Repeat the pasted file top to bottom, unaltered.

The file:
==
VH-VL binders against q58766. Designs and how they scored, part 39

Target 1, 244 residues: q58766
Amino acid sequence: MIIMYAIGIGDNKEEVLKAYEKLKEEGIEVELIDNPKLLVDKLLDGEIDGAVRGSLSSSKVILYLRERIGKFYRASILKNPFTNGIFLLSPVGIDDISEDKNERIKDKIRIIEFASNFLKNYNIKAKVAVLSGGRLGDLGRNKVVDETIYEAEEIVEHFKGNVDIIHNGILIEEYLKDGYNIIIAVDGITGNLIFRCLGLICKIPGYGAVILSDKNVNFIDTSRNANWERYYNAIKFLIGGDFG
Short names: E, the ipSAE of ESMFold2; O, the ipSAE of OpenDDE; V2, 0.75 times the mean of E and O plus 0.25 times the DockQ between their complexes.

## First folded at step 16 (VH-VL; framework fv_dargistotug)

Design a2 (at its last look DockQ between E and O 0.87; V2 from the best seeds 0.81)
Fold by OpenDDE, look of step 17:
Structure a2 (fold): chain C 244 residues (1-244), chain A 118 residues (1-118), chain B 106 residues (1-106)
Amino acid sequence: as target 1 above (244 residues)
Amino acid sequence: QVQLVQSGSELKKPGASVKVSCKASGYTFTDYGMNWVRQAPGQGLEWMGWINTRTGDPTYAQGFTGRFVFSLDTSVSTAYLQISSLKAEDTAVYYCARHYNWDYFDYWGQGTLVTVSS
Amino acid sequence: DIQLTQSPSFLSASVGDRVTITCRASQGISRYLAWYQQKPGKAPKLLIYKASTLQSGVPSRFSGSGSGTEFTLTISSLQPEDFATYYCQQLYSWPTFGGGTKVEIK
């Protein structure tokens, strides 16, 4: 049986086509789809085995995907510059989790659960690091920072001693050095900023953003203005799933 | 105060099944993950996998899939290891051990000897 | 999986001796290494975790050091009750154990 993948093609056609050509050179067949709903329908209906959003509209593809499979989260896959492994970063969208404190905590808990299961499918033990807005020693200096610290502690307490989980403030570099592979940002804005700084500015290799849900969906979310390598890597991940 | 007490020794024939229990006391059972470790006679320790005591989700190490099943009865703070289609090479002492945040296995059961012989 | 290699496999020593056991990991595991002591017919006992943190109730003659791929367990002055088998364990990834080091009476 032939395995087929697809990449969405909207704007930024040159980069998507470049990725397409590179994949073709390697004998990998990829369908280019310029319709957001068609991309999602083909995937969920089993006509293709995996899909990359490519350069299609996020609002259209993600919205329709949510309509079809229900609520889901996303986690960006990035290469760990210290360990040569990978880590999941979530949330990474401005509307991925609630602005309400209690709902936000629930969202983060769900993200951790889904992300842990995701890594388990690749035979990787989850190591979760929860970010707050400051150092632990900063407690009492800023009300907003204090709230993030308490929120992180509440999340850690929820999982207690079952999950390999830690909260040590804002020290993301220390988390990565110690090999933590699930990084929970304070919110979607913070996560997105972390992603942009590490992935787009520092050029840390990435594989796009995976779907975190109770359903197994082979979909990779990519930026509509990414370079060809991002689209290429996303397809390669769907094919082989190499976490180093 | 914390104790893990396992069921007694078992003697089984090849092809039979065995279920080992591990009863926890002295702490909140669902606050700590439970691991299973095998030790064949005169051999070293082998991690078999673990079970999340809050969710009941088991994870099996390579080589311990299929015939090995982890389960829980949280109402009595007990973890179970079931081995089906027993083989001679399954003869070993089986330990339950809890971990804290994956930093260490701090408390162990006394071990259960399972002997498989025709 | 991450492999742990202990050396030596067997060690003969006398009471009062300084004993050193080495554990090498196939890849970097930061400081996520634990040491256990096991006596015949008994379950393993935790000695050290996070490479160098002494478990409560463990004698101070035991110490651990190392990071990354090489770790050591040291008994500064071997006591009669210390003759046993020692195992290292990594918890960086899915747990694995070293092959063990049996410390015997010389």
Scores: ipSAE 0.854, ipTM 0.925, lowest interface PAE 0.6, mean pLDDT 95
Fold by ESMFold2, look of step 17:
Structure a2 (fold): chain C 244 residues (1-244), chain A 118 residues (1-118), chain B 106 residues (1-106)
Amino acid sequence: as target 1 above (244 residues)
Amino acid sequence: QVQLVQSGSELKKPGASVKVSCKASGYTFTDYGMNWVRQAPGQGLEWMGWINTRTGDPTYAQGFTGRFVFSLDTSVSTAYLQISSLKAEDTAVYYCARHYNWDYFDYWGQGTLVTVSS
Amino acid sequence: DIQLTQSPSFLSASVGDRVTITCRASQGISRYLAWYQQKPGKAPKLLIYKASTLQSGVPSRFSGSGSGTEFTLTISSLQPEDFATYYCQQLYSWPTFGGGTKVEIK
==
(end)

VH-VL binders against q58766. Designs and how they scored, part 39

Target 1, 244 residues: q58766
Amino acid sequence: MIIMYAIGIGDNKEEVLKAYEKLKEEGIEVELIDNPKLLVDKLLDGEIDGAVRGSLSSSKVILYLRERIGKFYRASILKNPFTNGIFLLSPVGIDDISEDKNERIKDKIRIIEFASNFLKNYNIKAKVAVLSGGRLGDLGRNKVVDETIYEAEEIVEHFKGNVDIIHNGILIEEYLKDGYNIIIAVDGITGNLIFRCLGLICKIPGYGAVILSDKNVNFIDTSRNANWERYYNAIKFLIGGDFG
Short names: E, the ipSAE of ESMFold2; O, the ipSAE of OpenDDE; V2, 0.75 times the mean of E and O plus 0.25 times the DockQ between their complexes.

## First folded at step 16 (VH-VL; framework fv_dargistotug)

Design a2 (at its last look DockQ between E and O 0.87; V2 from the best seeds 0.81)
Fold by OpenDDE, look of step 17:
Structure a2 (fold): chain C 244 residues (1-244), chain A 118 residues (1-118), chain B 106 residues (1-106)
Amino acid sequence: as target 1 above (244 residues)
Amino acid sequence: QVQLVQSGSELKKPGASVKVSCKASGYTFTDYGMNWVRQAPGQGLEWMGWINTRTGDPTYAQGFTGRFVFSLDTSVSTAYLQISSLKAEDTAVYYCARHYNWDYFDYWGQGTLVTVSS
Amino acid sequence: DIQLTQSPSFLSASVGDRVTITCRASQGISRYLAWYQQKPGKAPKLLIYKASTLQSGVPSRFSGSGSGTEFTLTISSLQPEDFATYYCQQLYSWPTFGGGTKVEIK
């Protein structure tokens, strides 16, 4: 049986086509789809085995995907510059989790659960690091920072001693050095900023953003203005799933 | 105060099944993950996998899939290891051990000897 | 999986001796290494975790050091009750154990 993948093609056609050509050179067949709903329908209906959003509209593809499979989260896959492994970063969208404190905590808990299961499918033990807005020693200096610290502690307490989980403030570099592979940002804005700084500015290799849900969906979310390598890597991940 | 007490020794024939229990006391059972470790006679320790005591989700190490099943009865703070289609090479002492945040296995059961012989 | 290699496999020593056991990991595991002591017919006992943190109730003659791929367990002055088998364990990834080091009476 032939395995087929697809990449969405909207704007930024040159980069998507470049990725397409590179994949073709390697004998990998990829369908280019310029319709957001068609991309999602083909995937969920089993006509293709995996899909990359490519350069299609996020609002259209993600919205329709949510309509079809229900609520889901996303986690960006990035290469760990210290360990040569990978880590999941979530949330990474401005509307991925609630602005309400209690709902936000629930969202983060769900993200951790889904992300842990995701890594388990690749035979990787989850190591979760929860970010707050400051150092632990900063407690009492800023009300907003204090709230993030308490929120992180509440999340850690929820999982207690079952999950390999830690909260040590804002020290993301220390988390990565110690090999933590699930990084929970304070919110979607913070996560997105972390992603942009590490992935787009520092050029840390990435594989796009995976779907975190109770359903197994082979979909990779990519930026509509990414370079060809991002689209290429996303397809390669769907094919082989190499976490180093 | 914390104790893990396992069921007694078992003697089984090849092809039979065995279920080992591990009863926890002295702490909140669902606050700590439970691991299973095998030790064949005169051999070293082998991690078999673990079970999340809050969710009941088991994870099996390579080589311990299929015939090995982890389960829980949280109402009595007990973890179970079931081995089906027993083989001679399954003869070993089986330990339950809890971990804290994956930093260490701090408390162990006394071990259960399972002997498989025709 | 991450492999742990202990050396030596067997060690003969006398009471009062300084004993050193080495554990090498196939890849970097930061400081996520634990040491256990096991006596015949008994379950393993935790000695050290996070490479160098002494478990409560463990004698101070035991110490651990190392990071990354090489770790050591040291008994500064071997006591009669210390003759046993020692195992290292990594918890960086899915747990694995070293092959063990049996410390015997010389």
Scores: ipSAE 0.854, ipTM 0.925, lowest interface PAE 0.6, mean pLDDT 95
Fold by ESMFold2, look of step 17:
Structure a2 (fold): chain C 244 residues (1-244), chain A 118 residues (1-118), chain B 106 residues (1-106)
Amino acid sequence: as target 1 above (244 residues)
Amino acid sequence: QVQLVQSGSELKKPGASVKVSCKASGYTFTDYGMNWVRQAPGQGLEWMGWINTRTGDPTYAQGFTGRFVFSLDTSVSTAYLQISSLKAEDTAVYYCARHYNWDYFDYWGQGTLVTVSS
Amino acid sequence: DIQLTQSPSFLSASVGDRVTITCRASQGISRYLAWYQQKPGKAPKLLIYKASTLQSGVPSRFSGSGSGTEFTLTISSLQPEDFATYYCQQLYSWPTFGGGTKVEIK